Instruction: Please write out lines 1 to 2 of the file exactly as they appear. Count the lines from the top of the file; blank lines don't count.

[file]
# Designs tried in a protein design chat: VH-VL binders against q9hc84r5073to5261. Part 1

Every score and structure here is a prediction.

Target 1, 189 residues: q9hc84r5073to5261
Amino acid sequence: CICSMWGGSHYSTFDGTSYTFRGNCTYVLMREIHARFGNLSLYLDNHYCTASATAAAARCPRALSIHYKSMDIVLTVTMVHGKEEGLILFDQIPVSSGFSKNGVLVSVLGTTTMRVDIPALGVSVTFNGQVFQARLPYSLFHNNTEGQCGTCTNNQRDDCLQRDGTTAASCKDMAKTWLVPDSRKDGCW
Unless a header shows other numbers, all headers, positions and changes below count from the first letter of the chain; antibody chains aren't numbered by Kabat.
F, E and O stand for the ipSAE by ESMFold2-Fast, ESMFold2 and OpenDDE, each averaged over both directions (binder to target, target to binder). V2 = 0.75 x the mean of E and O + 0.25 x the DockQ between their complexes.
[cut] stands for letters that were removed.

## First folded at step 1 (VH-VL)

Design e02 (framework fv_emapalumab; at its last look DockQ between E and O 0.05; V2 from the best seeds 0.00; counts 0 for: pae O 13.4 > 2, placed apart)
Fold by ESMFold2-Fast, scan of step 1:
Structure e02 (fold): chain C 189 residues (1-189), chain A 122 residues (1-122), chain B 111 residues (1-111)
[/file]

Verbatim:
# Designs tried in a protein design chat: VH-VL binders against q9hc84r5073to5261. Part 1

Every score and structure here is a prediction.